I know, its quite frightening really. I am going to let Baroness Nicholson know, she might take it on....

If you're not already familiar with her work in the feminist arena, give her a google - some threads on this board too re her work.

Keep us posted if you can @LoftyLisa

CharlieParley Thu 11-Feb-21 18:53:54

CaraDuneRedux

In theory there's a difference, in practice not so much.

The protected characteristic of gender reassignment applies to anyone who already has a gender reassignment certificate or (and this is the crucial loophole) is in the process of getting one. So all you have to do as someone who identifies as trans is say "I'm starting the process of getting one" and I think you then have all the same legal protections as someone who has one.

Hence the Alex Drummonds and Pips Bunces of this world.

De facto, we already have self ID, even if de jure we pretend we don't.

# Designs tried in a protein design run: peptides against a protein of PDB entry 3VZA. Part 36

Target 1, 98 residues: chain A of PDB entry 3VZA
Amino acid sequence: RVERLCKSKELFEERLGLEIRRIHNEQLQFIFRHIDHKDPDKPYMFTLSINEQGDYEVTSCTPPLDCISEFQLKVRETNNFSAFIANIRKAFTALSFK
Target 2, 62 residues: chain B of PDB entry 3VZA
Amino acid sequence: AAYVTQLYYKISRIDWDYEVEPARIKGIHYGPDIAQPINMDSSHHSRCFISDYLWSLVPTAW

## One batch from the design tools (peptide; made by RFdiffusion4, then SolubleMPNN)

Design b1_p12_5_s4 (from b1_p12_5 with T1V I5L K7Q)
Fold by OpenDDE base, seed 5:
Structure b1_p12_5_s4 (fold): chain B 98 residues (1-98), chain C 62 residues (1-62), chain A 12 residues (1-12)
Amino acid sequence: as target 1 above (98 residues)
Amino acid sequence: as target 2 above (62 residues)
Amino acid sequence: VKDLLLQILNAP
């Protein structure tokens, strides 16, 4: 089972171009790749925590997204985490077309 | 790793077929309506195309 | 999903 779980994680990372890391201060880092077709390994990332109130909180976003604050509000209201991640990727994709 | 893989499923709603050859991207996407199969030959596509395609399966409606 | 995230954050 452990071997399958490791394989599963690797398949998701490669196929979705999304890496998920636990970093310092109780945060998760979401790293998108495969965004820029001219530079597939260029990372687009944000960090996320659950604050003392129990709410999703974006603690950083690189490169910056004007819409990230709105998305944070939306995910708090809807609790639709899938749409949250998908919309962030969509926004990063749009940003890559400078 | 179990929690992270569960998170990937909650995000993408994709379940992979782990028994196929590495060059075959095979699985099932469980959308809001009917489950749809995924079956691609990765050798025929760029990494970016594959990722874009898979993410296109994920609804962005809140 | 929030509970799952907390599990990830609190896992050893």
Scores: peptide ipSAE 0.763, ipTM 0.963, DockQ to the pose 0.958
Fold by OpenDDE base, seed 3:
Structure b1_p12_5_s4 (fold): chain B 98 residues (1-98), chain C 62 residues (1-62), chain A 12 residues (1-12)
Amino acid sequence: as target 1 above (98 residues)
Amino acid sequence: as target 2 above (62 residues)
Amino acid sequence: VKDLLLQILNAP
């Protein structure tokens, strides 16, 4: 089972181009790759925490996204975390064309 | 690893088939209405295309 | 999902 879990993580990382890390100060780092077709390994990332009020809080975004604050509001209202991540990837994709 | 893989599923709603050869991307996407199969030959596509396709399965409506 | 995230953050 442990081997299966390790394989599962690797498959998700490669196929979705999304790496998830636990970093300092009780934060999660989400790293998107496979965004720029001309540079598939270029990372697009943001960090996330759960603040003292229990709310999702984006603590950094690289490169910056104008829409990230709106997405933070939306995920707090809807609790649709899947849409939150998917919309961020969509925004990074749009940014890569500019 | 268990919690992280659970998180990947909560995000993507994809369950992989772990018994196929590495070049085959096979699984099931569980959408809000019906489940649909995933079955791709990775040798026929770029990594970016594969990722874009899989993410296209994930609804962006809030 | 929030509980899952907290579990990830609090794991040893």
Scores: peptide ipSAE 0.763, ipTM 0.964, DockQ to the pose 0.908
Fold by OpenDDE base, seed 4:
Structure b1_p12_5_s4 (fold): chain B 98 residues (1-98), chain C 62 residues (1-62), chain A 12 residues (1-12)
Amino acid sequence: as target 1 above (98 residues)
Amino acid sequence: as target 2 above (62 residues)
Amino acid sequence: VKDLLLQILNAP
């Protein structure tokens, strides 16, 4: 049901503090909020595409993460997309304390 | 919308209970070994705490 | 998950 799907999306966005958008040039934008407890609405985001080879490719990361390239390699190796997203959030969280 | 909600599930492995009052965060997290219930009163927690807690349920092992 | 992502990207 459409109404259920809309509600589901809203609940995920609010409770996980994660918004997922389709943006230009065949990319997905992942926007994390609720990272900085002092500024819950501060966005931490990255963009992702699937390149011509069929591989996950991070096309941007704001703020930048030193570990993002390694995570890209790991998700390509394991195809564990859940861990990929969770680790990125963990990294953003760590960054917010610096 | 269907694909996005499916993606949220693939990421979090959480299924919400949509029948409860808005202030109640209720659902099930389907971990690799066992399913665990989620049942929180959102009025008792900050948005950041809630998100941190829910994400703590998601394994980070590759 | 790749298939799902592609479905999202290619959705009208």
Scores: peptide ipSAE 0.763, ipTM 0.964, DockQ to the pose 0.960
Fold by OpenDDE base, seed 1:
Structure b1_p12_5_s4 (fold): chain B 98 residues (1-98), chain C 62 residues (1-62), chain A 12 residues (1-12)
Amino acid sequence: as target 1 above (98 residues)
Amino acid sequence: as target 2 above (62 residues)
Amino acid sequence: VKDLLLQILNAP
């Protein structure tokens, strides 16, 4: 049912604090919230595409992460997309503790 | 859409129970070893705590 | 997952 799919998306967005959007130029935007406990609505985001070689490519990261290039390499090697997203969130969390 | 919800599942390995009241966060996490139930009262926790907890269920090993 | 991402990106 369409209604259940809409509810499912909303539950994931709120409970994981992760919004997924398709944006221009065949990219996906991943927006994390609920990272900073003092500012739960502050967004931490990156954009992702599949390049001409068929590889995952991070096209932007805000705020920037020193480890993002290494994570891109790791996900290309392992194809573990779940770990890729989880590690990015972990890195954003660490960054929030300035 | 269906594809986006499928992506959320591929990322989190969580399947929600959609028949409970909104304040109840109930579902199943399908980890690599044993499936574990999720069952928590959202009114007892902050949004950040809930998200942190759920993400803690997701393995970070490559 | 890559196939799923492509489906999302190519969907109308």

It still might be worth pointing out that the wording of the actual law is gender reassignment. I'm all for fighting woke capture every inch of the way, and resisting attempts to replace actual law with Stonewall law.

Sorry Cara, but this is incorrect.

A Gender Recognition Certificate or an application for a GRC are not necessary to be protected under the characteristic of gender reassignment. It originally referred to the process of "redesigning gender", i.e. socially transitioning to adopt the appearance and mannerism stereotypically coded for the opposite sex and/or medically transitioning, i.e. having medical treatment to change your body to resemble the opposite sex.

A person who says "I am trans" or "I identify as a man/woman/non-binary" etc is immediately protected under this characteristic. Neither the certificate nor an application, nor any actual transition is required.

In practice this means that if your employer is looking to promote someone in your team, and you're the best performer, then it's unlawful to promote someone over you because your employer thinks your clients will think you are not dressed appropriately for your sex (for instance).

PurpleHoodie Thu 11-Feb-21 18:57:44

PopperUppleton

Your employer does not have the authority to rewrite an Act of Parliament to suit its own ends. The Equality Act 2010 has not been updated, it has not been changed and is still the law of the land. Does your employer believe they are above the law and have greater powers than Parliament?